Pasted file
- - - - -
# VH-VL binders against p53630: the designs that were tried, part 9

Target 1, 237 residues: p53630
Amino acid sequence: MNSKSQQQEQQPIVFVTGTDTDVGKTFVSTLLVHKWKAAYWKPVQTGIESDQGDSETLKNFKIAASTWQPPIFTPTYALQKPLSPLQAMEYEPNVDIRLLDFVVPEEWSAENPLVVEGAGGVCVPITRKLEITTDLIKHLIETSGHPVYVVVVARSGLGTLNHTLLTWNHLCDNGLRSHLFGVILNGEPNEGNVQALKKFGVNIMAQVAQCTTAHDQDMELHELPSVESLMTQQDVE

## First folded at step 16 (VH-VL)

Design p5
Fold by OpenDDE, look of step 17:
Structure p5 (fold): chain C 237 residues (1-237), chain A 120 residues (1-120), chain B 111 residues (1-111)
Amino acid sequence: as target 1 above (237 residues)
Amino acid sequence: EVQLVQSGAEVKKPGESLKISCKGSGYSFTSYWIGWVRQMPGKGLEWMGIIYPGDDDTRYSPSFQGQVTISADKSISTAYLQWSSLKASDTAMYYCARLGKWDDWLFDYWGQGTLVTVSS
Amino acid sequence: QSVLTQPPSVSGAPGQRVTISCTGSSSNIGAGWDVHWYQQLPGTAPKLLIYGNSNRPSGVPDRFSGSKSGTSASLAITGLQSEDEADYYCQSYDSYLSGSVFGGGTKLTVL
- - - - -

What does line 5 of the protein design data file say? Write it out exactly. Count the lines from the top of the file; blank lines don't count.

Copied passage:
Design p5